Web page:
I am convinced that some in Hollywood think that they are living in 1955 instead of 2015.
The trailer for the latest Peter Pan adaptation, Pan, has been released.
In this adaptation Tiger Lily is played by Rooney Mara. Ms. Mara is Caucasian.
I am sure that she is a talented performer, but I am also sure that there are Native American performers who are just as capable and talented.
Even NBC, when they were casting for last year’s Peter Pan Live saw the light and cast a Native American performer in the same role.
I understand that it is called show business for a reason. The studios are at the end of the day, looking to make a profit. That means they may be more inclined to choose a known performer with a proven track record over an unknown.
But what message do they send when Hollywood continually casts a Caucasian performer in a non-Caucasian role?
It’s not 1955. It’s 2015. It’s time to stop giving the majority of roles to Caucasian actors and open the door to greater opportunities to non-Caucasian actors.
Peter Pan is the immortal youth. He is energetic, optimistic, intelligent and just a little full of himself.
Last night, NBC aired Peter Pan Live. Starring in the title role was Allison Williams. Playing Peter’s long time nemesis, Captain Hook was Christopher Walken.
Using the same format as they did last with the Sound Of Music (live television program, classic family friendly musical, hiring Broadway and non Broadway actors), NBC has created a new tradition.
The supporting cast included Taylor Louderman as teenage Wendy, Christian Borle doubling as Smee/Mr. Darling, Kelli O’Hara as Mrs. Darling and Minnie Driver as the narrator/adult Wendy whom we meet briefly at the end of the program.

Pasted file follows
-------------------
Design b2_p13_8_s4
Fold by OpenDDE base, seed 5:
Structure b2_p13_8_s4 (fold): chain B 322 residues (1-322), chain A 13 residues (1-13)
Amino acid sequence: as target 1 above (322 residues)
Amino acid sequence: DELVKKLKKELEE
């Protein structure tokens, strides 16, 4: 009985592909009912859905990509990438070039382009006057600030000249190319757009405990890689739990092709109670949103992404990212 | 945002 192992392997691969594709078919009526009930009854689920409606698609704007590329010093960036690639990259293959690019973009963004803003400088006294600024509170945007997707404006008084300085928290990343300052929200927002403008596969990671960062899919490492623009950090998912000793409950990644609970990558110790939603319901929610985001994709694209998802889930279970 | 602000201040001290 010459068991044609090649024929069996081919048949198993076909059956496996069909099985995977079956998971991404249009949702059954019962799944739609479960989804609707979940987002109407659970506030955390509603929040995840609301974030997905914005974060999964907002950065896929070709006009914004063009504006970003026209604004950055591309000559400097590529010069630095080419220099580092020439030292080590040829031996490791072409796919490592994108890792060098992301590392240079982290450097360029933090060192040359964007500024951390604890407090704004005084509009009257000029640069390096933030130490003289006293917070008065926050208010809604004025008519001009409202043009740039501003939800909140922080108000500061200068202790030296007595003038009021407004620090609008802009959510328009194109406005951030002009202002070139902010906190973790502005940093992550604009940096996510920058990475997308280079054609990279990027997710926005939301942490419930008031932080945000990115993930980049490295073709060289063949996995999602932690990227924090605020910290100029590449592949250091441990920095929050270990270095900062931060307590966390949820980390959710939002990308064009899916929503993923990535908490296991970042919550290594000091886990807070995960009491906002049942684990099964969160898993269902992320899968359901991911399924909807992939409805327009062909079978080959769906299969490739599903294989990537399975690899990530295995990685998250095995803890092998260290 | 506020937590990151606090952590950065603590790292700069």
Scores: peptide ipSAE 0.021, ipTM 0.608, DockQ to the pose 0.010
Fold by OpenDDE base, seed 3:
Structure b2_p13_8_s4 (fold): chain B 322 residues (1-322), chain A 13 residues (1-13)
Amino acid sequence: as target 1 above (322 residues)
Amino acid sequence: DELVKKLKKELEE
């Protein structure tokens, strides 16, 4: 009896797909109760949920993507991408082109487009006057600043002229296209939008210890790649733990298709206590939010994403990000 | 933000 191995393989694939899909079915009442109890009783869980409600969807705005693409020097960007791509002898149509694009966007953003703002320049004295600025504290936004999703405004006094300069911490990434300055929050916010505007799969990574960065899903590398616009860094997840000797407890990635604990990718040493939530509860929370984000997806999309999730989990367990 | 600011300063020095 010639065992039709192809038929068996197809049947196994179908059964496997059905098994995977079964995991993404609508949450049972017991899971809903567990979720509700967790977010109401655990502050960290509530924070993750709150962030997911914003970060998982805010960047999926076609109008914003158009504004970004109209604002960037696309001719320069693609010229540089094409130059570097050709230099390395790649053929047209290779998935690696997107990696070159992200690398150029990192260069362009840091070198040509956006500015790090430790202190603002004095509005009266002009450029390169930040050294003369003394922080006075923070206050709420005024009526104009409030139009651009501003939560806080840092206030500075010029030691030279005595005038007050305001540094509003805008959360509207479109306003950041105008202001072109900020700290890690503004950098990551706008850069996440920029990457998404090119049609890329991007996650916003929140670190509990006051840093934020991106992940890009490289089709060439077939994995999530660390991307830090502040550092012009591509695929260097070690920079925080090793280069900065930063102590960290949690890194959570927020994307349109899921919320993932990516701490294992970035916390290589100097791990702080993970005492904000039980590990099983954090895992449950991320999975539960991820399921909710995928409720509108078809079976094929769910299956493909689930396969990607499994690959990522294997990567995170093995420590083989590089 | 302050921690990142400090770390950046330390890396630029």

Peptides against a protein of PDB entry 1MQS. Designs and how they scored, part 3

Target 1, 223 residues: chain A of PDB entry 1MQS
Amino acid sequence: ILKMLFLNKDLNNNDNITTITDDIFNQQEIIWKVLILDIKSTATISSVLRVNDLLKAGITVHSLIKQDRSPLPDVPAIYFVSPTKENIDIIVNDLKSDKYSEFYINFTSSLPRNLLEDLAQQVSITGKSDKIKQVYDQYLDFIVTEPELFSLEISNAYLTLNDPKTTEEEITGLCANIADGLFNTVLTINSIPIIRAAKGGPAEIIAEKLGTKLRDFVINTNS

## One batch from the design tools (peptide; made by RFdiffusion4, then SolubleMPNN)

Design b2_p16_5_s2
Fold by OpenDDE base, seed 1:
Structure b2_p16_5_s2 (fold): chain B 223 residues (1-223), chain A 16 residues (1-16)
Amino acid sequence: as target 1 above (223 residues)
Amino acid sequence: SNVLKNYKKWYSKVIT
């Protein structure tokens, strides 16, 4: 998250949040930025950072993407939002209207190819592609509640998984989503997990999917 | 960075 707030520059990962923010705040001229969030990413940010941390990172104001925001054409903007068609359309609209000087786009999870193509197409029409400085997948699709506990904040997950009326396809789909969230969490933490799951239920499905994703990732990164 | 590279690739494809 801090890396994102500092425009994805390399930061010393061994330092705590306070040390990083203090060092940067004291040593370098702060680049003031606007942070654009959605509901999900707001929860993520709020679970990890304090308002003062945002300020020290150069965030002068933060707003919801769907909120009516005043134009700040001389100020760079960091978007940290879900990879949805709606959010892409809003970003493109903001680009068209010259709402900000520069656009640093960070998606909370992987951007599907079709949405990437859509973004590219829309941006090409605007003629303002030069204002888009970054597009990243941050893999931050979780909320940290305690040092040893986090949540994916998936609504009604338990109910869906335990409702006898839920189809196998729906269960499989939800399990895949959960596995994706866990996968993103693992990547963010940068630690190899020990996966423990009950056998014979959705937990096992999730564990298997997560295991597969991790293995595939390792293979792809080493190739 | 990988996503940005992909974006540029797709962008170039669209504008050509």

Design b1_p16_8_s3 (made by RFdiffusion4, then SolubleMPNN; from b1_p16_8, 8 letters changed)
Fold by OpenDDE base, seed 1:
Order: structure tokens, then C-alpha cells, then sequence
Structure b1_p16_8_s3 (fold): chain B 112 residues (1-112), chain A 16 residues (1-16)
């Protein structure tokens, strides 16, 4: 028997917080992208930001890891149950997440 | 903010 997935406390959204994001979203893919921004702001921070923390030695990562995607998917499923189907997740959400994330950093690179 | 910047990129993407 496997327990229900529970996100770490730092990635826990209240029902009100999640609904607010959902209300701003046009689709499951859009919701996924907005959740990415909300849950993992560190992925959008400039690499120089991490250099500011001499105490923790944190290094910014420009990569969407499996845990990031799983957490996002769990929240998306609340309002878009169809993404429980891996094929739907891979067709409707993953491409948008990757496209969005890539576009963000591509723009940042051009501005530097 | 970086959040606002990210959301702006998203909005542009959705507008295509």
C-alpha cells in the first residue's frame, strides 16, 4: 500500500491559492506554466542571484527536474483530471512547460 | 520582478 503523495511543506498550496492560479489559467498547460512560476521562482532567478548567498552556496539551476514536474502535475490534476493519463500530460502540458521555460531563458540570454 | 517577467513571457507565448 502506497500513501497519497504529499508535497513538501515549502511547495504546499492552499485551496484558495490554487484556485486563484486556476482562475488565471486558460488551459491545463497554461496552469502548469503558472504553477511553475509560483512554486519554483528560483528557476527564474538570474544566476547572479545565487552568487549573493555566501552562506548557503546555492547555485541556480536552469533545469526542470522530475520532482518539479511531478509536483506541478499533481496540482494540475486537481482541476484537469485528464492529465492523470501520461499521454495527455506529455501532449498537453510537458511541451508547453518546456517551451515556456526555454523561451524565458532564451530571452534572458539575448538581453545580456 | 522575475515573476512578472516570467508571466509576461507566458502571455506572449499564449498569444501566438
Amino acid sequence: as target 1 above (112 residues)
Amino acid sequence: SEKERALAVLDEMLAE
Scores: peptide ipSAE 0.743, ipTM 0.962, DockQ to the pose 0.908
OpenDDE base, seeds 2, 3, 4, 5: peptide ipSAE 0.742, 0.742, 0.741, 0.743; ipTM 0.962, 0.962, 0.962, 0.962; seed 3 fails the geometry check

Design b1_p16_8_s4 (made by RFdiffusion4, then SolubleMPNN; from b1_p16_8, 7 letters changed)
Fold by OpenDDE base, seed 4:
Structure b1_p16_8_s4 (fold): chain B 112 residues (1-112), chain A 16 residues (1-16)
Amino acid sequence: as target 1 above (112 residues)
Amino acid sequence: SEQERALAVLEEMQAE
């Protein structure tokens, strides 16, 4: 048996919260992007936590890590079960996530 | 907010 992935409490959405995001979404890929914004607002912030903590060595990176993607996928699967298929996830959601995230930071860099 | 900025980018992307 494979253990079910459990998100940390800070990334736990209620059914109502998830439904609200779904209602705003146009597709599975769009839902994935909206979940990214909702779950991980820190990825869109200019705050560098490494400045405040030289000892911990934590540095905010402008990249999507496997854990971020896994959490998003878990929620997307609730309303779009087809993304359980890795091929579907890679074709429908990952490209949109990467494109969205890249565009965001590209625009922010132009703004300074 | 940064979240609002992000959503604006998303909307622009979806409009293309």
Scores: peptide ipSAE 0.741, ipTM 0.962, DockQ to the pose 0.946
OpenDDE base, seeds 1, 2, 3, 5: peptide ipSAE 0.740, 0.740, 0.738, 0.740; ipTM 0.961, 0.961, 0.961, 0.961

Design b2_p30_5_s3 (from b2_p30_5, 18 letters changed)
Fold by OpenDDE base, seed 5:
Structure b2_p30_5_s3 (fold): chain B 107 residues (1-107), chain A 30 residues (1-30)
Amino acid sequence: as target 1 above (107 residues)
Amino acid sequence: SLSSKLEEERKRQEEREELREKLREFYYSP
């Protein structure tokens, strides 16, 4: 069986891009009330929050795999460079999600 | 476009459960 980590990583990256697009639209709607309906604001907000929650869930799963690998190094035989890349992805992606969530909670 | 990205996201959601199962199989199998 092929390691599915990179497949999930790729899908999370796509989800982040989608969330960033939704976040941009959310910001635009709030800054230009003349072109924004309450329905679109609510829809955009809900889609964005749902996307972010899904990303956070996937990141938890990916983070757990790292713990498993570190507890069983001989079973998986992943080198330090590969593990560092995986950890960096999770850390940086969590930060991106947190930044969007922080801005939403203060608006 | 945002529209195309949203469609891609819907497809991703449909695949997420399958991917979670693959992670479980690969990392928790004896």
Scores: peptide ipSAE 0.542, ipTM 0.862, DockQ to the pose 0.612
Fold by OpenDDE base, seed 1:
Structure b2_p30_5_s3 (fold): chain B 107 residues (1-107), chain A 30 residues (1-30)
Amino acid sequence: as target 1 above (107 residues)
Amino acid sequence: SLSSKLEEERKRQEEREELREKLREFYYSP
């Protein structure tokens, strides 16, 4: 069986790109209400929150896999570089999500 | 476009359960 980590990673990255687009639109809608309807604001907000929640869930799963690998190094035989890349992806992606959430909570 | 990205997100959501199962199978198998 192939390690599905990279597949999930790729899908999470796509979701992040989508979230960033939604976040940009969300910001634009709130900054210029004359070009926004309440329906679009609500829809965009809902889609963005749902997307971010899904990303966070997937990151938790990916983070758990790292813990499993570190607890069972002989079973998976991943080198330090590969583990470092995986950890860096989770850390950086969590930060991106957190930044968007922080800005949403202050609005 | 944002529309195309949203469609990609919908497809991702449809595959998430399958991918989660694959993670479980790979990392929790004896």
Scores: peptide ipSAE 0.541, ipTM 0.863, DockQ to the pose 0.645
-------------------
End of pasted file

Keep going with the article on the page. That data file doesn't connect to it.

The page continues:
I liked this Peter Pan. Whatever was missing from Sound Of Music last year was not missing from Peter Pan. Despite being known for non Broadway roles, Williams and Walken were well cast. Williams played Peter with the right mixture of youthful energy and silent questioning. Walken, for his part, was foppish, but with just enough menace to keep the audience on their toes. The supporting cast, especially Broadway veterans Borle and O’Hara gave the program a nice authentic Broadway feeling. Louderman, as the teenage Wendy, represented the feelings and changes that many of us go through in our early teens. The icing on the cake was Driver as the adult Wendy, giving the audience both a nice ending for her adventures with Peter, while opening the door for her daughter’s adventures with Peter.
There was some changes from the stage production, most notably that the Captain Hook and Mr. Darling are usually played by the same actor. But I was fine with the choice of Smee and Mr. Darling played by Borle instead. The only thing that was missing was the authentic Broadway audience reaction. I’ve seen Peter Pan on Broadway. The reaction of the audience, which is mostly young kids is immediate and powerful. The scene where Tinkerbell has drunk the poison and Peter breaks the fourth wall to bring her back to life is not the same as it is front of a live audience.
But overall, I have to say that it was enjoyable and I cannot get those songs out of my head.
And I could not stop thinking about Robin Williams. I think he would love this Peter Pan.